SEPTEMBER 18, 2012
(Washington, DC) – Judicial Watch announced today that it has asked a Maricopa County Superior Court to allow five officers of the Phoenix Police Department (PPD) to intervene in a lawsuit challenging the employment agreement entered into by the City of Phoenix, AZ, and its rank and file police officers. The Motion to Intervene was filed on September 13, 2012, by two taxpayers represented by the Goldwater Institute (Cheatham, et al. v. DiCiccio, et al., (No. CV2011-021634)).
The lawsuit seeks to declare the officers’ two-year employment agreement with the city, a Memorandum of Understanding (MOU) that went into effect on July 1, 2012, to be unconstitutional. The lawsuit also seeks to “preliminarily and permanently enjoin” the city from honoring the agreement, which would effectively leave the officers without an employment agreement and the City of Phoenix without a police force.
At issue is a provision in the MOU concerning the payment of “release time,” which is used to represent officers in disciplinary proceedings, grievances, and other employment matters. The “release time” in the MOU is bargained for compensation paid by the city to its rank and file police officers as an element of the officers’ total compensation, not an unconstitutional “gift” to the Phoenix Law Enforcement Association (PLEA), the officers’ legally authorized representative, as the lawsuit contends. According to Judicial Watch’s motion:
Some [of the officers seeking to intervene in the lawsuit] are members of PLEA; others are not. Some have utilized PLEA’s representation in grievance meetings and before Use of Force and Disciplinary Review Boards, as well as in other employment related matters … All of them believe it is important for line officers like themselves to have an authorized representative that is available to assist them in employment matters, and, as a result, agreed to have a portion of their total compensation paid to them in release time to be utilized by their authorized representative instead of being paid to them in the form of higher wages or other benefits.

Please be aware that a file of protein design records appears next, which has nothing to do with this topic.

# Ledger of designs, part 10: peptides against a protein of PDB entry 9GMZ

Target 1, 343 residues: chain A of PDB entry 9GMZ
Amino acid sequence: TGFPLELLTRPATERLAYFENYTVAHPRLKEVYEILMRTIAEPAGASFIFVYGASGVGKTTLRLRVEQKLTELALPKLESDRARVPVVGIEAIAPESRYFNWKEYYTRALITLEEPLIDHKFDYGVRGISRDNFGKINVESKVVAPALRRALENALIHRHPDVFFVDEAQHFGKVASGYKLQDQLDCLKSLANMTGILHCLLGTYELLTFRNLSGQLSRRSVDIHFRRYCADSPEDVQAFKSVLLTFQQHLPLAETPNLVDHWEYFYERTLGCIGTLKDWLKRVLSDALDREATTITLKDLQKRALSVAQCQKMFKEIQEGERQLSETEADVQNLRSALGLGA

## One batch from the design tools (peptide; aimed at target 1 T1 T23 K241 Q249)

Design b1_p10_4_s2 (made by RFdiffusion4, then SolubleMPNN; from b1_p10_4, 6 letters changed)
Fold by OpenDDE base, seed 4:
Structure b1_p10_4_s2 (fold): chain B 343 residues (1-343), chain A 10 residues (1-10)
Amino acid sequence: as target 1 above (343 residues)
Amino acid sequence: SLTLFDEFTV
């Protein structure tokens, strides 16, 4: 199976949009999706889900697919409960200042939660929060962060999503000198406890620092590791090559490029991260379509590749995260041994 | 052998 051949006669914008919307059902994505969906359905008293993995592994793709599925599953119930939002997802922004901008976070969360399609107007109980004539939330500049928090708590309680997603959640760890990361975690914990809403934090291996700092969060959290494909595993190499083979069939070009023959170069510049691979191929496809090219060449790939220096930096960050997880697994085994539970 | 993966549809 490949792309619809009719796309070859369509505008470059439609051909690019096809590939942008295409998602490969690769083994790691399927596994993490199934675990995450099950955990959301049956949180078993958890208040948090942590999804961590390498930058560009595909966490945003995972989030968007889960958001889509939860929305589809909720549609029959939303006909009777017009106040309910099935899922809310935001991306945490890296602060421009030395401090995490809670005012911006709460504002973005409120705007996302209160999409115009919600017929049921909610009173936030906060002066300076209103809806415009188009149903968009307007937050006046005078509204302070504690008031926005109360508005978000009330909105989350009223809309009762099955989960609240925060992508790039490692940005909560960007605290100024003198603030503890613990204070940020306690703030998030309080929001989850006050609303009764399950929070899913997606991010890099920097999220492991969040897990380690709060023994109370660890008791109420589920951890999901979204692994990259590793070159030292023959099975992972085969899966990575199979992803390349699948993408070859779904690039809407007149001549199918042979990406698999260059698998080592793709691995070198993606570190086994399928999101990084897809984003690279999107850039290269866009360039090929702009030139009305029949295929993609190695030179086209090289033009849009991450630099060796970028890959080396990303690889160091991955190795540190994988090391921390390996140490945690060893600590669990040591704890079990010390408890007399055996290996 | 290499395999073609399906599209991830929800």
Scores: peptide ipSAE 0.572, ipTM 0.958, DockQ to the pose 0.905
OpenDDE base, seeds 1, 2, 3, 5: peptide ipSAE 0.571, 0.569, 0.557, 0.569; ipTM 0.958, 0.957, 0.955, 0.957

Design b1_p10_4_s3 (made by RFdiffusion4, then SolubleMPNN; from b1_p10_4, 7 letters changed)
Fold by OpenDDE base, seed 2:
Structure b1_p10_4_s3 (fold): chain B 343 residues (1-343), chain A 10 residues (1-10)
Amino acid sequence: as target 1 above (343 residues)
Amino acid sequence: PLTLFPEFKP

The MOU treats release time no differently than any other element of compensation paid by the city to its police officers, including base wages, overtime pay, sick leave and other benefits.
“Judicial Watch understands that Phoenix Police Officers, who risk their lives to ensure due process for the general public, are entitled under law to due process themselves in their employment relations with the City,” said Judicial Watch President Tom Fitton. “While the Phoenix Police Department uses taxpayer money to pay for more than 25 police supervisors to investigate allegations of misconduct against rank and file officers, these same officers have chosen to have a portion of their total compensation paid to them in release time – in lieu of higher wages or other benefits – to secure the representation that enables those who risk their lives for their community to be treated as fairly as the community partners for whom they work. Judicial Watch understands that police officers face unique challenges in carrying out a vital, high-risk job and is proud to support the efforts of these five officers to defend the contractually agreed upon wages, benefits, and rights in the employment agreement with the City of Phoenix. It would be unfair, and we believe contrary to law, for the courts to intervene and throw out Phoenix’s employment agreement with its line police officers.”